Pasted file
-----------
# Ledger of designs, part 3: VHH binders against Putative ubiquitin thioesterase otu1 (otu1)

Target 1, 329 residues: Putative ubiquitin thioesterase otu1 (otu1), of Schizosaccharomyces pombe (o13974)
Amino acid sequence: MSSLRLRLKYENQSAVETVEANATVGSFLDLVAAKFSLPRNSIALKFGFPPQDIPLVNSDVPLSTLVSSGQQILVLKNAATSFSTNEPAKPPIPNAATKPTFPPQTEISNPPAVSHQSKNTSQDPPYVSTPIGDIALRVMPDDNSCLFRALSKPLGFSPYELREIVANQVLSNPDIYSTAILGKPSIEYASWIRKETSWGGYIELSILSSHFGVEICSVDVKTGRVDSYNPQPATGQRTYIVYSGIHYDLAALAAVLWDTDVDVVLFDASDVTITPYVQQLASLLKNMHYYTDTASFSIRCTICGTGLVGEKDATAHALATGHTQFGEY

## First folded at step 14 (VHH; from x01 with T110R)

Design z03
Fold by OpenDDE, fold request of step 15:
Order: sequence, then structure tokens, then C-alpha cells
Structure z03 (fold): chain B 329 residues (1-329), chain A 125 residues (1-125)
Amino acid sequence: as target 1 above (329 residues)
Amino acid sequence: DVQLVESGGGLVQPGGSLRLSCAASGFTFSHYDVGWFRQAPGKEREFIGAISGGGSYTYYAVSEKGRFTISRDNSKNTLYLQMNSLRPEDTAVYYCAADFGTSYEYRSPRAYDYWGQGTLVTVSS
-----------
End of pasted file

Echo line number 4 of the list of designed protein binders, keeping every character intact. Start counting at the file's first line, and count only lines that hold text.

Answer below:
## First folded at step 14 (VHH; from x01 with T110R)